Gusten Theodor Isfeldt
    @Gusten_Isfeldt_gitlab
    Does Futhark have a specified 'endianess'? I came to think of it in the context of image encoding, as done in futhark literate. I wanted to do a similar interpretation of []u32 in Haskell, but the library I used read the pixel values in big-endian order. This was of course easy to fix, but is this behaviour hardware dependent?
    Troels Henriksen
    @athas
    Futhark assumes that the host and device will have the same endianness. The binary data format always uses little endian.
    And I guess futhark literate does the same. I actually didn't give it any thought, and it probably isn't documented.
    Gusten Theodor Isfeldt
    @Gusten_Isfeldt_gitlab
    Ok, I guess it's probably a non-issue in most cases since most modern hardware is either little-endian or bi-endian. I think the Haskell library read it as a byte-array of rgbargba... and since I don't think about endianness that often this gave me some rather confusing results...
    Gusten Theodor Isfeldt
    @Gusten_Isfeldt_gitlab

    I think I've encountered this before but wasn't bothered enough to report it. Unless it is by design for some reason, I think I've found a parsing error, that I assume would be relatively easy to fix.

    let a = 0i32
         -- |>  id

    commenting the second line results in a parsing error, this appears to be the case for the |> operator in particular, not + for example. I find it annoying when I comment a filter for example. A second -- removes the error.

    Troels Henriksen
    @athas
    That is because -- | starts a documentation comment.
    Gusten Theodor Isfeldt
    @Gusten_Isfeldt_gitlab
    Ah, so that's why. a bit unfortunate, since |> is a pretty common start of a line
    Troels Henriksen
    @athas
    Just put the line comment further to the left. This is intentional behaviour based on my Haskell experience, where you might accidentally put in doc comments in invalid places (GHC doesn't care), but then the doc generation tool will issue a parse error.
    Gusten Theodor Isfeldt
    @Gusten_Isfeldt_gitlab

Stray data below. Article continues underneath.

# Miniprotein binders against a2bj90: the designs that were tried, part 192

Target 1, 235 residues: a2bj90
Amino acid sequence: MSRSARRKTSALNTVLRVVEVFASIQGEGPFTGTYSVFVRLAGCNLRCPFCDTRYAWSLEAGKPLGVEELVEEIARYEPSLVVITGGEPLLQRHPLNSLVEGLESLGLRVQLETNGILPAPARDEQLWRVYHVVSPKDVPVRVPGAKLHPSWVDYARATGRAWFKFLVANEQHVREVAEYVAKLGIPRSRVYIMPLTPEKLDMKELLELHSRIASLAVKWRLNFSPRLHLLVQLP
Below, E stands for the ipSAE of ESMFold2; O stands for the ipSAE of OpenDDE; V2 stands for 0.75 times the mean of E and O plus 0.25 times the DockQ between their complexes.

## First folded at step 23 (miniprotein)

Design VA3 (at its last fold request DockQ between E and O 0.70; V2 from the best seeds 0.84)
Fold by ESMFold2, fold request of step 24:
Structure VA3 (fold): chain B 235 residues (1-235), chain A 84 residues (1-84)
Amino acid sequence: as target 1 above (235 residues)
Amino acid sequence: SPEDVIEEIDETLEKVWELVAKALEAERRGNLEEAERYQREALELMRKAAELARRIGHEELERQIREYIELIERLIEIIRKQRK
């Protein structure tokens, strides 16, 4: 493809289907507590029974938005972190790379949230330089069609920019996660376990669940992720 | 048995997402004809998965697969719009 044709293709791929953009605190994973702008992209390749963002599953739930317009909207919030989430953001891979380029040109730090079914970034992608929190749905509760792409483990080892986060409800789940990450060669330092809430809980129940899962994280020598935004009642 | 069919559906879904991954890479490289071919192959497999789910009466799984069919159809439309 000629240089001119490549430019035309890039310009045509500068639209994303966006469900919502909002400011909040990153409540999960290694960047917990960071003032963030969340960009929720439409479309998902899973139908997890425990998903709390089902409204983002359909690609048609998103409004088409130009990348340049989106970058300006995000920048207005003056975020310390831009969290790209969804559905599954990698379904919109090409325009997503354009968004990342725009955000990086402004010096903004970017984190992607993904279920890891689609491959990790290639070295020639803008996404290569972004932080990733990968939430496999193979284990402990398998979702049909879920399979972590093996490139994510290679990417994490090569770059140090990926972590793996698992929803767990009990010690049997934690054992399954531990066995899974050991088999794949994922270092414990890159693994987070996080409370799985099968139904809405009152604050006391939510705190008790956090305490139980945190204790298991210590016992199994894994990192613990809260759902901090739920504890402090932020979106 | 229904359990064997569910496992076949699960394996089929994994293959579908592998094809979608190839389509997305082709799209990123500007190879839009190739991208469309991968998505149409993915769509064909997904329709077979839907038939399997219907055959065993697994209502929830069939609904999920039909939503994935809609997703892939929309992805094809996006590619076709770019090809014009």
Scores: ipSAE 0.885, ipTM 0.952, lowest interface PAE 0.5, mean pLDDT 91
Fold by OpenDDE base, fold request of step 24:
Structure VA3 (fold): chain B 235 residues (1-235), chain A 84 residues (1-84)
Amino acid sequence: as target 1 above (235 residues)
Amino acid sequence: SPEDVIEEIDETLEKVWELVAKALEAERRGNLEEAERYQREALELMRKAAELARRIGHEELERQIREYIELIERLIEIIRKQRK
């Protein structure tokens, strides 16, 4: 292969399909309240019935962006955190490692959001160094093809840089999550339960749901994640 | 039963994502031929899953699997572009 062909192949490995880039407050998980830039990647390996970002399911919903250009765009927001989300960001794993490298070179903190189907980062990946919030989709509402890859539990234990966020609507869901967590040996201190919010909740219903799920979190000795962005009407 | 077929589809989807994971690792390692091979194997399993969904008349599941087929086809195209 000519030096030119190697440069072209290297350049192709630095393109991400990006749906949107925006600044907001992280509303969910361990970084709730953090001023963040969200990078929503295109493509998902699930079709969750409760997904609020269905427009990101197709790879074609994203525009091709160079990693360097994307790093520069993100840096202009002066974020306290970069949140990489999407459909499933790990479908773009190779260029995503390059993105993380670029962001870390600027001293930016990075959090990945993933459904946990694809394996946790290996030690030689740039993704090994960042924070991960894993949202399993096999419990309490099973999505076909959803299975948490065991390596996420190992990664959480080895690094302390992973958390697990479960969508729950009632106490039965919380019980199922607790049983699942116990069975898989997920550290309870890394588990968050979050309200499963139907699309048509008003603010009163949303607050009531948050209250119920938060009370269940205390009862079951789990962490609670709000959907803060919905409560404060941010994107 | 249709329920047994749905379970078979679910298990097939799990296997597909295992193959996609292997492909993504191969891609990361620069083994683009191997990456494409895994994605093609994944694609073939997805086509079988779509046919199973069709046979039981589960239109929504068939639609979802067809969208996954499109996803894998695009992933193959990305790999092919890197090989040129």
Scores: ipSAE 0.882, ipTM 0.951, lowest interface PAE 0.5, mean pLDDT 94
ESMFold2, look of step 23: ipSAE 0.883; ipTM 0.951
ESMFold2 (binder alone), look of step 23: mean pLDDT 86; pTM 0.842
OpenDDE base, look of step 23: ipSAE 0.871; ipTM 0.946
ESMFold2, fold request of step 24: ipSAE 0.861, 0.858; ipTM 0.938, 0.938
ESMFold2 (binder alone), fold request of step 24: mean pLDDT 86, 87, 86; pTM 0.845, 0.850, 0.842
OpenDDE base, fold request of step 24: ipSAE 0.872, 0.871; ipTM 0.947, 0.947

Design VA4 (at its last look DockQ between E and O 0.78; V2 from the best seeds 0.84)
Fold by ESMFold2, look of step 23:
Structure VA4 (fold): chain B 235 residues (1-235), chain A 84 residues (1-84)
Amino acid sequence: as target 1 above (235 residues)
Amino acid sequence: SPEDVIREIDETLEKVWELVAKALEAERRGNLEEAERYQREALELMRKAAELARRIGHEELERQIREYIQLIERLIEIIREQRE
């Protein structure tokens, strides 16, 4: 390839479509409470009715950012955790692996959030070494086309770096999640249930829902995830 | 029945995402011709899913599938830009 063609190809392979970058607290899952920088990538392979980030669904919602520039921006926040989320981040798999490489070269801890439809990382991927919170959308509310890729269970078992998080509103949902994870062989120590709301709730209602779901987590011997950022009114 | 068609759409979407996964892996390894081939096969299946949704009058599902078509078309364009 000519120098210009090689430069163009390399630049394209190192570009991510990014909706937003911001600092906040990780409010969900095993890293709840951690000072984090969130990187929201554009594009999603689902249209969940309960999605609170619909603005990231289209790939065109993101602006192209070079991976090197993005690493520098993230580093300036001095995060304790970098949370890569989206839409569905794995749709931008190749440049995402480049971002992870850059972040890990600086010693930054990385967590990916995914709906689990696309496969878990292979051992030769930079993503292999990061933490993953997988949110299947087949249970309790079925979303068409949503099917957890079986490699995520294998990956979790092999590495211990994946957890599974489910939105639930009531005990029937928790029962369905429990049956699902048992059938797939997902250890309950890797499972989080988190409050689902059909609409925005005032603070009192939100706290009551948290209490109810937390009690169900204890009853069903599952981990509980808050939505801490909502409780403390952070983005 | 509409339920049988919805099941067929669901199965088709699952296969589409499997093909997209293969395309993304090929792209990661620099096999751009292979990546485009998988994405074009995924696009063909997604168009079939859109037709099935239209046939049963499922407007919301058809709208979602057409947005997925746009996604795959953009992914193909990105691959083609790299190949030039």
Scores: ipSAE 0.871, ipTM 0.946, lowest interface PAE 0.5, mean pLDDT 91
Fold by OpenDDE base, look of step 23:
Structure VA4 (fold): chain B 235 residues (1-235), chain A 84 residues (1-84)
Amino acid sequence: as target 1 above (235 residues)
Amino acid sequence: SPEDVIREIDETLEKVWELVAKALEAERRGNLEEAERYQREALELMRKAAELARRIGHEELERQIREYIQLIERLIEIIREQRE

So it's specifically one space?
    Troels Henriksen
    @athas
    Yes.
    Gusten Theodor Isfeldt
    @Gusten_Isfeldt_gitlab
    Ok that makes it easier to deal with
    Troels Henriksen
    @athas
    If the parser was less bad at reporting errors, it would tell you explicitly that a doc comment marker cannot be put there.
    But Happy does not make it particularly easy to report nice errors.
    Now that the grammar has stabilised, I've been wondering whether we should re-implement the parser with Megaparsec.
    Gusten Theodor Isfeldt
    @Gusten_Isfeldt_gitlab
    Yes, I think for slightly wider adoption, better parser errors would be high priority
    With good error messages, now with futhark literate I think it could actually be pretty good for general engineering students.
    A decent linear algebra package would probably also be necessary
    Gusten Theodor Isfeldt
    @Gusten_Isfeldt_gitlab
    In my experience very few tasks actually required IO beyond getting plots and some numbers, so the pure nature of Futhark would not be an issue
    munksgaard
    @munksgaard:matrix.org
    [m]
    2021: The year of general purpose Futhark!
    omhepia
    @omhepia:matrix.org
    [m]
    just saw the nice performance bumps for scatter_2/3d. nice work. is there any possibility to see something like this for rotates?
    Troels Henriksen
    @athas
    How so? maping rotate should be optimal.